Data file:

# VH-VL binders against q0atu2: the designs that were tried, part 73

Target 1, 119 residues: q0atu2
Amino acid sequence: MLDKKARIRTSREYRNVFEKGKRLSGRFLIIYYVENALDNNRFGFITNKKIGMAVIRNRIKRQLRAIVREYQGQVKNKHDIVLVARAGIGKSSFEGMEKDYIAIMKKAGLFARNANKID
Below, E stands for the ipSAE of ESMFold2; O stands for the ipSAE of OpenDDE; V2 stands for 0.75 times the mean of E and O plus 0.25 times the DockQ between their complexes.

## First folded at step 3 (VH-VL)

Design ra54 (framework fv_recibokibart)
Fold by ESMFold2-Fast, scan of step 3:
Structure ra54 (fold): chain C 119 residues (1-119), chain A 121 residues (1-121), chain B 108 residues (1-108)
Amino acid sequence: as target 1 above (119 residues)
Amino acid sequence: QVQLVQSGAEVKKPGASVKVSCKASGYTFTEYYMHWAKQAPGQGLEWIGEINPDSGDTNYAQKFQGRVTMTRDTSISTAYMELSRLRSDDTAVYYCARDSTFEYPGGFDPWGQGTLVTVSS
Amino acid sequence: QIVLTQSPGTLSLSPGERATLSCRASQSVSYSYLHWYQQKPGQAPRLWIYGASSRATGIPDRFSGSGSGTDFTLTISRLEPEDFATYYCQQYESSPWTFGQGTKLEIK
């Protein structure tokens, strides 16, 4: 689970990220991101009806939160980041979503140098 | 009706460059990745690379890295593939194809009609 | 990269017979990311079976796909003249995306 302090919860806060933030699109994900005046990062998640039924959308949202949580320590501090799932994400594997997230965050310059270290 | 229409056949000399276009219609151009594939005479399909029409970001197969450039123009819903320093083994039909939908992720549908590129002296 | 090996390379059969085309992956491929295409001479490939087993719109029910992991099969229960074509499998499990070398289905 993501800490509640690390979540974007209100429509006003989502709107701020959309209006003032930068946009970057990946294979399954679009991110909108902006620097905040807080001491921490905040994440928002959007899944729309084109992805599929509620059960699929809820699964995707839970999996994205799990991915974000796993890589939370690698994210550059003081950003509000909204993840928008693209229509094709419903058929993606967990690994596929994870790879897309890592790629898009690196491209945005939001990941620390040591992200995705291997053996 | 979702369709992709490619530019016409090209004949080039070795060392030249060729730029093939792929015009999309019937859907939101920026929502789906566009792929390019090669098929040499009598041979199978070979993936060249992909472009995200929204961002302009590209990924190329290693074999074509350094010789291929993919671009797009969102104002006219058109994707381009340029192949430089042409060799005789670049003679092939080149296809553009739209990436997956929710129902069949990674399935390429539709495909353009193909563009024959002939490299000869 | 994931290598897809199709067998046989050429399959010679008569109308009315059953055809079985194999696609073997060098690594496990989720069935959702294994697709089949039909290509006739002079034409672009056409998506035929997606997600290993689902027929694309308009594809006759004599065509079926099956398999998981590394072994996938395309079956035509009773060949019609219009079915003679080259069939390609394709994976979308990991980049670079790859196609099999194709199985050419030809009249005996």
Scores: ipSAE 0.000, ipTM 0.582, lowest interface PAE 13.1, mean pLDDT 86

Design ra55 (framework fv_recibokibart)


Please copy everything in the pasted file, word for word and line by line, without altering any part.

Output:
# VH-VL binders against q0atu2: the designs that were tried, part 73

Target 1, 119 residues: q0atu2
Amino acid sequence: MLDKKARIRTSREYRNVFEKGKRLSGRFLIIYYVENALDNNRFGFITNKKIGMAVIRNRIKRQLRAIVREYQGQVKNKHDIVLVARAGIGKSSFEGMEKDYIAIMKKAGLFARNANKID
Below, E stands for the ipSAE of ESMFold2; O stands for the ipSAE of OpenDDE; V2 stands for 0.75 times the mean of E and O plus 0.25 times the DockQ between their complexes.

## First folded at step 3 (VH-VL)

Design ra54 (framework fv_recibokibart)
Fold by ESMFold2-Fast, scan of step 3:
Structure ra54 (fold): chain C 119 residues (1-119), chain A 121 residues (1-121), chain B 108 residues (1-108)
Amino acid sequence: as target 1 above (119 residues)
Amino acid sequence: QVQLVQSGAEVKKPGASVKVSCKASGYTFTEYYMHWAKQAPGQGLEWIGEINPDSGDTNYAQKFQGRVTMTRDTSISTAYMELSRLRSDDTAVYYCARDSTFEYPGGFDPWGQGTLVTVSS
Amino acid sequence: QIVLTQSPGTLSLSPGERATLSCRASQSVSYSYLHWYQQKPGQAPRLWIYGASSRATGIPDRFSGSGSGTDFTLTISRLEPEDFATYYCQQYESSPWTFGQGTKLEIK
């Protein structure tokens, strides 16, 4: 689970990220991101009806939160980041979503140098 | 009706460059990745690379890295593939194809009609 | 990269017979990311079976796909003249995306 302090919860806060933030699109994900005046990062998640039924959308949202949580320590501090799932994400594997997230965050310059270290 | 229409056949000399276009219609151009594939005479399909029409970001197969450039123009819903320093083994039909939908992720549908590129002296 | 090996390379059969085309992956491929295409001479490939087993719109029910992991099969229960074509499998499990070398289905 993501800490509640690390979540974007209100429509006003989502709107701020959309209006003032930068946009970057990946294979399954679009991110909108902006620097905040807080001491921490905040994440928002959007899944729309084109992805599929509620059960699929809820699964995707839970999996994205799990991915974000796993890589939370690698994210550059003081950003509000909204993840928008693209229509094709419903058929993606967990690994596929994870790879897309890592790629898009690196491209945005939001990941620390040591992200995705291997053996 | 979702369709992709490619530019016409090209004949080039070795060392030249060729730029093939792929015009999309019937859907939101920026929502789906566009792929390019090669098929040499009598041979199978070979993936060249992909472009995200929204961002302009590209990924190329290693074999074509350094010789291929993919671009797009969102104002006219058109994707381009340029192949430089042409060799005789670049003679092939080149296809553009739209990436997956929710129902069949990674399935390429539709495909353009193909563009024959002939490299000869 | 994931290598897809199709067998046989050429399959010679008569109308009315059953055809079985194999696609073997060098690594496990989720069935959702294994697709089949039909290509006739002079034409672009056409998506035929997606997600290993689902027929694309308009594809006759004599065509079926099956398999998981590394072994996938395309079956035509009773060949019609219009079915003679080259069939390609394709994976979308990991980049670079790859196609099999194709199985050419030809009249005996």
Scores: ipSAE 0.000, ipTM 0.582, lowest interface PAE 13.1, mean pLDDT 86

Design ra55 (framework fv_recibokibart)